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If You’re Driven to Transfer a Vehicle’s Ownership to a Trust, Know the Risks


03 January, 2019

If You’re Driven to Transfer a Vehicle’s Ownership to a Trust, Know the Risks
A revocable trust — often referred to as a “living trust” — can
help ensure smooth management of your assets during life and avoid probate at
death. And you may know that the trust isn’t effective unless you “fund” it —
that is, transfer ownership of your assets to the trust.

But what about assets such as automobiles and other vehicles? Should you transfer them to your revocable trust?

Navigate Potential Bumps in the Road

If you still owe money on an auto loan, the lender may not allow you to transfer the title to the trust. But even if you own the vehicle outright (whether you paid cash for it or your loan is paid off), there are risks to consider before you make such a transfer.

As owner of the vehicle, the trust will be responsible in the event the vehicle is involved in an accident, exposing other trust assets to liability claims that aren’t covered by insurance. So you need to name the trust as an insured party on your liability insurance policy.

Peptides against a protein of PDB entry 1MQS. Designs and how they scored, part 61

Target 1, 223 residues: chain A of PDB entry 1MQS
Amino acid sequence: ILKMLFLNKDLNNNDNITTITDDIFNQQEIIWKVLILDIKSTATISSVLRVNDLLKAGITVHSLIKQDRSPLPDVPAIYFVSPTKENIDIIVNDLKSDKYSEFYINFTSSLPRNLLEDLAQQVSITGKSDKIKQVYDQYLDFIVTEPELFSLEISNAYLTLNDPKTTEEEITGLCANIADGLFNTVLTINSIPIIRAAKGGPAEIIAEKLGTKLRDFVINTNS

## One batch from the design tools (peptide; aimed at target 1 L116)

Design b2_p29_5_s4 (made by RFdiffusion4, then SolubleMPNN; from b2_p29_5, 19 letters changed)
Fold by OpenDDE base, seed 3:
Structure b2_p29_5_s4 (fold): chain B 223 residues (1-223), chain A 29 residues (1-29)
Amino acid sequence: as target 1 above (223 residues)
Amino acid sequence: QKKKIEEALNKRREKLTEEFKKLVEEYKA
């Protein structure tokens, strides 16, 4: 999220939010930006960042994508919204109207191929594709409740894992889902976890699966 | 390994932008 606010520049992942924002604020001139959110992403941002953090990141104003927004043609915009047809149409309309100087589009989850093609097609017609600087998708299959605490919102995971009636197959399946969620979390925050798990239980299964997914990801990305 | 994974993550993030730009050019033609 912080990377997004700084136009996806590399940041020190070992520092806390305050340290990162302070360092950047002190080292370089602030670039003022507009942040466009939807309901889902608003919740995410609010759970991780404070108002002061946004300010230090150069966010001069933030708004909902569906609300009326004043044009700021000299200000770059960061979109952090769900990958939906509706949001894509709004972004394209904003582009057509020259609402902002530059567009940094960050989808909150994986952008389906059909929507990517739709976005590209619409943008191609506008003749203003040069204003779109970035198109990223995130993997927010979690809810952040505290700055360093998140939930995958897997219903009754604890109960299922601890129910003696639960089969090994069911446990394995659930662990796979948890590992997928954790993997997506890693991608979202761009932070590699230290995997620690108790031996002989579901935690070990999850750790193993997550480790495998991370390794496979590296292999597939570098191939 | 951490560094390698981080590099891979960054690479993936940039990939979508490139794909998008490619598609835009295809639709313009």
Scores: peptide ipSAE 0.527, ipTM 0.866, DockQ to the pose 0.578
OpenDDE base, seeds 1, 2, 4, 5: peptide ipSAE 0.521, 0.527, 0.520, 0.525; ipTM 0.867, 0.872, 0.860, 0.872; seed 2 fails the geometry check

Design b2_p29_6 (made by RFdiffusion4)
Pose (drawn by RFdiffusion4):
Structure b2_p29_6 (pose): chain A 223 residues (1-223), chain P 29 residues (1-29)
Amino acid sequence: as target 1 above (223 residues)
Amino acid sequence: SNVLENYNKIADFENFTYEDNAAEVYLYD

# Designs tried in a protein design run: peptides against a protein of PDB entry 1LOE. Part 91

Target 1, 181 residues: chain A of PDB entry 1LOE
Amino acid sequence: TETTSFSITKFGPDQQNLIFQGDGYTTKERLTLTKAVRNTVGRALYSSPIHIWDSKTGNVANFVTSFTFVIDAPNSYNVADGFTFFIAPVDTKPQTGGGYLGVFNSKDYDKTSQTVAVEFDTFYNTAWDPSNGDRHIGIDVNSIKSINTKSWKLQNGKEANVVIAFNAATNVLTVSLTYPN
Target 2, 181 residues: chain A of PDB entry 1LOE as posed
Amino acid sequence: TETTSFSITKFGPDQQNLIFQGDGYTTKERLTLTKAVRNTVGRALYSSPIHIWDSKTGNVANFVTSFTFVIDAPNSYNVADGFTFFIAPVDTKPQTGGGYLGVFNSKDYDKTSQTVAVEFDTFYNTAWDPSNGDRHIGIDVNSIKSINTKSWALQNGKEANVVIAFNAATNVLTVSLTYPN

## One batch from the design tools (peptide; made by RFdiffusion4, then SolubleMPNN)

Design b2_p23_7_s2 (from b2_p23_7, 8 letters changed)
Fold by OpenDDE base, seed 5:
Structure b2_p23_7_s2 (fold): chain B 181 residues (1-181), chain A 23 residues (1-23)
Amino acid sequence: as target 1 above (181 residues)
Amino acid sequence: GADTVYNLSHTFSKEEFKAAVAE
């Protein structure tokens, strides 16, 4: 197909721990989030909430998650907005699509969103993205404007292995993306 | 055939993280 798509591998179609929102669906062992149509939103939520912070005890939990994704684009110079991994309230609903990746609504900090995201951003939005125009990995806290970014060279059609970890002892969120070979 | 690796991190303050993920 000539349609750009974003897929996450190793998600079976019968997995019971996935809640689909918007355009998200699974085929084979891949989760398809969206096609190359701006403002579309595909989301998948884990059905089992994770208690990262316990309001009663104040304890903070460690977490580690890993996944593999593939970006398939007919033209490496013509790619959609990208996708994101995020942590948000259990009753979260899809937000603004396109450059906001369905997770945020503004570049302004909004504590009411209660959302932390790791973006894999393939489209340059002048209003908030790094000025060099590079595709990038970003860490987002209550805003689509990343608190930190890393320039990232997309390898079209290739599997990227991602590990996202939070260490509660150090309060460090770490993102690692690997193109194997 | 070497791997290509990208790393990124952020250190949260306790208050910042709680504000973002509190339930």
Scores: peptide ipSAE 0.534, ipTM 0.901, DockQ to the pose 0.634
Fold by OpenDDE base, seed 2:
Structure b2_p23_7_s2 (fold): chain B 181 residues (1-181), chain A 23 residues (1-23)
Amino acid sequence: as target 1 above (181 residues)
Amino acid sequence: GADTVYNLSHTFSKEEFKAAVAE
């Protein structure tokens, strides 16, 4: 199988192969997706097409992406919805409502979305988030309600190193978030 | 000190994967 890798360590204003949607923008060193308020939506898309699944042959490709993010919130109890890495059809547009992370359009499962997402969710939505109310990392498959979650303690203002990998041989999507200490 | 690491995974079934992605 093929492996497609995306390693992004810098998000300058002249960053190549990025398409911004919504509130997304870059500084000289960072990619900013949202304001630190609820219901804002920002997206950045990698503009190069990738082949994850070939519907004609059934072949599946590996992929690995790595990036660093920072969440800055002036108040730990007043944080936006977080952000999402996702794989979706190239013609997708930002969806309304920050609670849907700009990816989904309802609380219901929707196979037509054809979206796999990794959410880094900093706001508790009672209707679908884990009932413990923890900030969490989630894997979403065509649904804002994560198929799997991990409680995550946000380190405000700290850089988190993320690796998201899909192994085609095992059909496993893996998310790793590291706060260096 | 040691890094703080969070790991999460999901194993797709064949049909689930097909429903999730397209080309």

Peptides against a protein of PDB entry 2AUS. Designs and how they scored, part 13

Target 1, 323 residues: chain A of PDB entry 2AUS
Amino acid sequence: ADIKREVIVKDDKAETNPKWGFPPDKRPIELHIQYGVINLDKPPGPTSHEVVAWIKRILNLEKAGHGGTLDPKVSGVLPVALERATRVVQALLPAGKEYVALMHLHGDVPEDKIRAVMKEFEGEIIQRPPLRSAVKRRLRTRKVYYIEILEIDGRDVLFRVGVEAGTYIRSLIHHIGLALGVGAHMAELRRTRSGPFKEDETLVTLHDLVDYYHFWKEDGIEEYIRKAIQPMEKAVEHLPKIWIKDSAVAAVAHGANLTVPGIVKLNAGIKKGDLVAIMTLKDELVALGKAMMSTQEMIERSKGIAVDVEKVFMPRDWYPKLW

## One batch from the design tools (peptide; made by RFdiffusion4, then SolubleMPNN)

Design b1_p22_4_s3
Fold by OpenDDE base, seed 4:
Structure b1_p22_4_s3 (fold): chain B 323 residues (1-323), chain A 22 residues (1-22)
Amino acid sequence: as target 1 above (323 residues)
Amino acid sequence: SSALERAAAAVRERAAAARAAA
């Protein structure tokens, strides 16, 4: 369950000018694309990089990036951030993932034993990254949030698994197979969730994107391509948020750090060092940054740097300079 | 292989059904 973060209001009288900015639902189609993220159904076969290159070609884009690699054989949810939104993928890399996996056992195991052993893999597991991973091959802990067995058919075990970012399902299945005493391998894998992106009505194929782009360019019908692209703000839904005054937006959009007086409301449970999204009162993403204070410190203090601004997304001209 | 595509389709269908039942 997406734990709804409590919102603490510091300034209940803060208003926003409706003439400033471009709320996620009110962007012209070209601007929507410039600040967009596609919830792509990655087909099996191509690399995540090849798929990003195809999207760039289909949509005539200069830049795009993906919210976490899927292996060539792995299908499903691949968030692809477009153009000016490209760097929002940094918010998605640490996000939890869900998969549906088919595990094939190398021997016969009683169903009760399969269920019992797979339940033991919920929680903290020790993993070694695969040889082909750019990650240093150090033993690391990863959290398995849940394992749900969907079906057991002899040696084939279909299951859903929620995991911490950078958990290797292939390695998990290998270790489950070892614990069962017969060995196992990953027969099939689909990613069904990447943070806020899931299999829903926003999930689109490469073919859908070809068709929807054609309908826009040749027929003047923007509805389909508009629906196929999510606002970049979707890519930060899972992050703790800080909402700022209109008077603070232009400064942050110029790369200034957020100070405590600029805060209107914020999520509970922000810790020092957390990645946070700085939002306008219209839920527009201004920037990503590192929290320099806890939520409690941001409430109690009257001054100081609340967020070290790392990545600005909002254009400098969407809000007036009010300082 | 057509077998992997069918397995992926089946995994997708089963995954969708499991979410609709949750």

On the other hand, because you’re personally liable either way, owning a vehicle through your revocable trust may not be a big concern during your life.

But after your death, when the trust becomes irrevocable, an accident involving a trust-owned vehicle can place the other trust assets at risk. Keeping a vehicle out of the trust eliminates this risk. The downside, of course, is that the vehicle may be subject to probate, although some states offer streamlined procedures for transferring certain vehicles to heirs.

Steer Your Questions to Us

If you’re considering transferring an automobile or other vehicle to your revocable trust, get in touch with us. We’d be pleased to explain the ins and outs of such a move.

Theus Law Offices specializes in a complete range of estate planning and elder law services, including wills, trusts, probate, successions, estate administration and probate litigation. If you need a Louisiana wills and trusts lawyer or succession attorney in Alexandria, Lafayette, Lake Charles, Baton Rouge, New Orleans, Shreveport, Monroe, or elsewhere in Central Louisiana, let our certified estate planning specialist and probate lawyers help you.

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